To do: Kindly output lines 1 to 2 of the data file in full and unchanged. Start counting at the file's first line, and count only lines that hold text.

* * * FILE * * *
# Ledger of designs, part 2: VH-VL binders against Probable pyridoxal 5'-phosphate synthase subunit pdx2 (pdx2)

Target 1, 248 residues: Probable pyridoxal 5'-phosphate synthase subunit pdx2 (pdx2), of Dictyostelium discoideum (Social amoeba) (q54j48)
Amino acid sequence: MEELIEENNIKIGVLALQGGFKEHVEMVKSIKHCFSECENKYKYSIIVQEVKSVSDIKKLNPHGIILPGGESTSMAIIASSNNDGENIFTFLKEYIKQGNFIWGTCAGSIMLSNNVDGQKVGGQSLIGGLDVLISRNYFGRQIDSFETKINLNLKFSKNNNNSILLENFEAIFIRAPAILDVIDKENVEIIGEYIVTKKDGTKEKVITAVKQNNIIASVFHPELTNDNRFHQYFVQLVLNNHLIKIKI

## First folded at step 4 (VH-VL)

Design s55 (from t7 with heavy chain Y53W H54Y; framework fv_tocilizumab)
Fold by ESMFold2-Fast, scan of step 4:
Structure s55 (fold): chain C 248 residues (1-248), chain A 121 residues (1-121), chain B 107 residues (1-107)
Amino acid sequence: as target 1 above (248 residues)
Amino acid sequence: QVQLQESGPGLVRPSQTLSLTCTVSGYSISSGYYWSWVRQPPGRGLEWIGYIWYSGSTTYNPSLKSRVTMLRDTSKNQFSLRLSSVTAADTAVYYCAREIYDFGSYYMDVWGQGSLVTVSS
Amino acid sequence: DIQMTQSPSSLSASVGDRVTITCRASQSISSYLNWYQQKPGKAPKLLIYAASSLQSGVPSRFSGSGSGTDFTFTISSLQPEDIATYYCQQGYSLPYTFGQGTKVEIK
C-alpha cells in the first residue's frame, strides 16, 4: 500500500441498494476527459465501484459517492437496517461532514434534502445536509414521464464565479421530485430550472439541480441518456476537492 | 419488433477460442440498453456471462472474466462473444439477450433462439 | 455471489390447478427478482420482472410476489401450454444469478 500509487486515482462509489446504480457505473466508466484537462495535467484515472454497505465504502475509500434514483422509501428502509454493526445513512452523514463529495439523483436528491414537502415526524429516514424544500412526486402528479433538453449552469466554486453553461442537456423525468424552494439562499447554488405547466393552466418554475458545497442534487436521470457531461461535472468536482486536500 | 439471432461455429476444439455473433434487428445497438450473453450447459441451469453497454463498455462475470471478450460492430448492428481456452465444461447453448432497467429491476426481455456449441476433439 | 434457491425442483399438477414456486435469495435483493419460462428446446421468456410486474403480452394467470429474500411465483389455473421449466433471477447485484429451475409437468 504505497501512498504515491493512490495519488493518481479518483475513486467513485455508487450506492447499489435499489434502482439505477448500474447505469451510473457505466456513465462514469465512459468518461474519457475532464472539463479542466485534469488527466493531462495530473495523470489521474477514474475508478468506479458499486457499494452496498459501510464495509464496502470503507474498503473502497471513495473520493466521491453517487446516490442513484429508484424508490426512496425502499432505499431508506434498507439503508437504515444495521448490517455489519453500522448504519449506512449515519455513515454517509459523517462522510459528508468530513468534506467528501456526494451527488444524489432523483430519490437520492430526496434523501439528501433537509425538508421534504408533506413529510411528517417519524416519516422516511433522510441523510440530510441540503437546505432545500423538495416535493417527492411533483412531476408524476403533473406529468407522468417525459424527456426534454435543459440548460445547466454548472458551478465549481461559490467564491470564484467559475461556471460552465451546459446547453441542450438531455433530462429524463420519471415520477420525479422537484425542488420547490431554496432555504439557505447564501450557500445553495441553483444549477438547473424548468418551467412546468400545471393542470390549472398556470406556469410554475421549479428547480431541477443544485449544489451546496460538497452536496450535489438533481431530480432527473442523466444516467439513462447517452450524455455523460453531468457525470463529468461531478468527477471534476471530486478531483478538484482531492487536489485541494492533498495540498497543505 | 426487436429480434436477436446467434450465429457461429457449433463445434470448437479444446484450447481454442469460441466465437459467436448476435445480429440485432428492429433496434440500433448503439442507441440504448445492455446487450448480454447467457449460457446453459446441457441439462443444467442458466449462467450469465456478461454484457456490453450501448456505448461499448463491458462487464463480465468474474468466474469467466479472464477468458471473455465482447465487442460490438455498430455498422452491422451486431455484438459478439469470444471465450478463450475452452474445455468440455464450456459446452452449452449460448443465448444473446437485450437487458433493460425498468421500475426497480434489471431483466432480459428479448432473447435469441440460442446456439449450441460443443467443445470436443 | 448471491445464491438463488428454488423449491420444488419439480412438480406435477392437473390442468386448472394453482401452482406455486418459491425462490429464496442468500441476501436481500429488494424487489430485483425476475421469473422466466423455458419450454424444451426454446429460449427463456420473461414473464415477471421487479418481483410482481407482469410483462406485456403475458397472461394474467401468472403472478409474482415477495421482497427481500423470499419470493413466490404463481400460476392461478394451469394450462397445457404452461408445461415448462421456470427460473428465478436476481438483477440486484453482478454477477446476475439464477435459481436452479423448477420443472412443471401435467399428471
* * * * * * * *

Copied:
# Ledger of designs, part 2: VH-VL binders against Probable pyridoxal 5'-phosphate synthase subunit pdx2 (pdx2)

Target 1, 248 residues: Probable pyridoxal 5'-phosphate synthase subunit pdx2 (pdx2), of Dictyostelium discoideum (Social amoeba) (q54j48)